|Flavour||Peach, milk chocolate and a hint of dry spiciness and sweetness|
Even in Brazil, a country with a long coffee tradition, the history of Fazenda da Lagoa is a standout. The roots of Fazenda da Lagoa can be traced to the second half of the 18th century, when Portuguese settlers built a little chapel on the bank of the Amparo River and put up fences around the area that is today’s farm.
Amongst the settlers was Manouel Ferreira Carneiro. A man of simple means, he built the first house on the farm that prospered to become one of the largest coffee estates in the region. The knowledge of how to produce one of Brazil’s most outstanding coffees has been passed down from generation to generation. Today, Carneiro’s direct descendant, Joaquím Paiva, is one of the two managing directors of the farm.
Fazenda da Lagoa is situated 1,100 meters above sea level near the town of Santo Antonio do Amparo, about 170 kilometers southeast of Belo Horizonte in the province of Minas Gerais. Its 2,850 hectares include a natural reserve, woodlands, pastures and 1,500 hectares of coffees. Streams from 40 natural springs provide water to the land and gradually converge into two small rivers that mark the borders of the grounds.
This place of exceptional beauty is a haven for diverse flora and numerous animals. To conserve this natural environment and preserve its ecological balance for future generations, all activities on the farm are carefully monitored. Sustainable principles guide all cultivation and processing practices on the farm. By protecting healthy soils and rivers and producing sustainable coffee, Fazenda da Lagoa aims to be an inspiring partner to neighbouring rural communities.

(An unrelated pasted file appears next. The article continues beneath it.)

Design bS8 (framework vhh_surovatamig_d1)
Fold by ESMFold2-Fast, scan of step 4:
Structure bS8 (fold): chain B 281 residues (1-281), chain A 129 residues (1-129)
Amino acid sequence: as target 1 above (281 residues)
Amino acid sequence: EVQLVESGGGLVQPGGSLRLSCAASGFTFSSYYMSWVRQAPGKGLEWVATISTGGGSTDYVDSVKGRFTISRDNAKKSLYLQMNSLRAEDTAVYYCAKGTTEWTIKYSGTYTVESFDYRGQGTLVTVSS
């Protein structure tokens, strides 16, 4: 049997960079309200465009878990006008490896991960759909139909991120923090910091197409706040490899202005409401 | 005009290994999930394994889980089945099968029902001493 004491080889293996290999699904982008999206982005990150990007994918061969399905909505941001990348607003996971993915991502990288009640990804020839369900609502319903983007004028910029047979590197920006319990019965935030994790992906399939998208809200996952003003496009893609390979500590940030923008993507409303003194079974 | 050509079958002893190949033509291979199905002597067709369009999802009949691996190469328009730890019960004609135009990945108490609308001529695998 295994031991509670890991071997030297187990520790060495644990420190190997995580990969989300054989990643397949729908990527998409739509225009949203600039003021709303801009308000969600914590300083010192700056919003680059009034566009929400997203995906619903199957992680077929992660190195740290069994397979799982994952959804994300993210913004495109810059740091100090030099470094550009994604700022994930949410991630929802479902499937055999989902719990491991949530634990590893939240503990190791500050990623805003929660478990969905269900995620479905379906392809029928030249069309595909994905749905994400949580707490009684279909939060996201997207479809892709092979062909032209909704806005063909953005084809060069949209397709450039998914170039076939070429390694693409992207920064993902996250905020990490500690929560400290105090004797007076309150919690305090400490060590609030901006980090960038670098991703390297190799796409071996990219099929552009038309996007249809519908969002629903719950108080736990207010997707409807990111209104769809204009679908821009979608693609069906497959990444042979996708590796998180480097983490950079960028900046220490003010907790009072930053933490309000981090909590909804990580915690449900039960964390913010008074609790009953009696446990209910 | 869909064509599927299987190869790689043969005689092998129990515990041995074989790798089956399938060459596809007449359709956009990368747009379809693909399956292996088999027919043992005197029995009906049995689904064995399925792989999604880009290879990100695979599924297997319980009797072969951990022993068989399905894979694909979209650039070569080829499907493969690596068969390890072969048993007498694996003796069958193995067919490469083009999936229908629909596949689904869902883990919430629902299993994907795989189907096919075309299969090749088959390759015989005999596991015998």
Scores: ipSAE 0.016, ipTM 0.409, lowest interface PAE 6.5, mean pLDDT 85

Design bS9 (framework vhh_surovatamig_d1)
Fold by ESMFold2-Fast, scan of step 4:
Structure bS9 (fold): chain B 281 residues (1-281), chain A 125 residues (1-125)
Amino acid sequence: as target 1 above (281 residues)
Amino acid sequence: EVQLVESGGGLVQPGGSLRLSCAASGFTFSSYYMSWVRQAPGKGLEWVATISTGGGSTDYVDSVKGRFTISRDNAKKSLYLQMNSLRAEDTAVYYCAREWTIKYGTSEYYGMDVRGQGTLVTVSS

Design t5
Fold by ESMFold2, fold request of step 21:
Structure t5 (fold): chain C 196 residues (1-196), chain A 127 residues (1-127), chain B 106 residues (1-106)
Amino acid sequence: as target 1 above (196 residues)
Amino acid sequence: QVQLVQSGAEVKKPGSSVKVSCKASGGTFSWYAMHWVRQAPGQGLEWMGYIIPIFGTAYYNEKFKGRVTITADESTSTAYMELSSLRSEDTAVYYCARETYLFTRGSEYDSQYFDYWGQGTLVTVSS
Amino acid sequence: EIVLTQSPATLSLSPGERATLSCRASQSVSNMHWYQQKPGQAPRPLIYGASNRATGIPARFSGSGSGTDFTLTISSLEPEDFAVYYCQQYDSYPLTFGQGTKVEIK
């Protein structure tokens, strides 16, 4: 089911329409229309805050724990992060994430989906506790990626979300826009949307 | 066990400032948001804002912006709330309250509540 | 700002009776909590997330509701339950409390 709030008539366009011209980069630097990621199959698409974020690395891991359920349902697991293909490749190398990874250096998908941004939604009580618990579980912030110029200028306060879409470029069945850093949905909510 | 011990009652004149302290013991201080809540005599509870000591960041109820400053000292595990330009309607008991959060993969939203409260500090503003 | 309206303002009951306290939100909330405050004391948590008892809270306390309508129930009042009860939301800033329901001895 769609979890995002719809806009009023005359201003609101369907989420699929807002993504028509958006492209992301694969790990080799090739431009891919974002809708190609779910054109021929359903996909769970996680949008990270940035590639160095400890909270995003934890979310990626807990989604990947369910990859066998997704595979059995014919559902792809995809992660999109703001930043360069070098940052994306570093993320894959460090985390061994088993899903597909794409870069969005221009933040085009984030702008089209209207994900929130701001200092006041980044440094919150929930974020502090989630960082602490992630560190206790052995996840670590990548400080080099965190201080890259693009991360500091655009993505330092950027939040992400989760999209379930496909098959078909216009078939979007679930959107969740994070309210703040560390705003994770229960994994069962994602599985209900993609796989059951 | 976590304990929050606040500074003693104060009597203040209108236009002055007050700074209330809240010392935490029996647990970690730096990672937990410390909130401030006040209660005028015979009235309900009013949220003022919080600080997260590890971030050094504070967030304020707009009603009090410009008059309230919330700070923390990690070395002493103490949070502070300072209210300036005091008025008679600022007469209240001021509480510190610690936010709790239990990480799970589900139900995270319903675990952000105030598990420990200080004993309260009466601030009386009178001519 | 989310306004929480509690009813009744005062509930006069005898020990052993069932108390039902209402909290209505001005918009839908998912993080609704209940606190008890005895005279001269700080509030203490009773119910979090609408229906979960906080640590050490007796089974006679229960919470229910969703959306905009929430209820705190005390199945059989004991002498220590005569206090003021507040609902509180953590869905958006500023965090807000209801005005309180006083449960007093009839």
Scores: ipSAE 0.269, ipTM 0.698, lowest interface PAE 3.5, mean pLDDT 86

At Fazenda da Lagoa, coffee cultivation is much more than a business – it’s a lifestyle. Several generations have been dedicated to creating excellent coffees for the pleasure of people all over the globe. Only Arabica varieties such as Catuaí, Mundo Novo, Acayá and Catucaí have been selected and are grown on the plantation according to strict sustainable principles.
While Fazenda da Lagoa honors its 200-year-old coffee tradition, it is also known for its innovative farming approaches, which include modern agricultural techniques that are based on scientific research carried out on the farm.
The Baggio family tradition of growing coffee dates back to 1886 when they emigrated from Italy.
Brazil occupies almost half the landmass of South America and is the only Portuguese-speaking country in the region. The sheer size of the country and the mix of ethnic origins – mainly Indigenous, African and European – has given Brazil a diverse cultural identity. Brazil is the 10th largest economy in the world and in recent years there has been a strong expansion into a growing industry with a whole range of agricultural products being added to traditional exports such as coffee.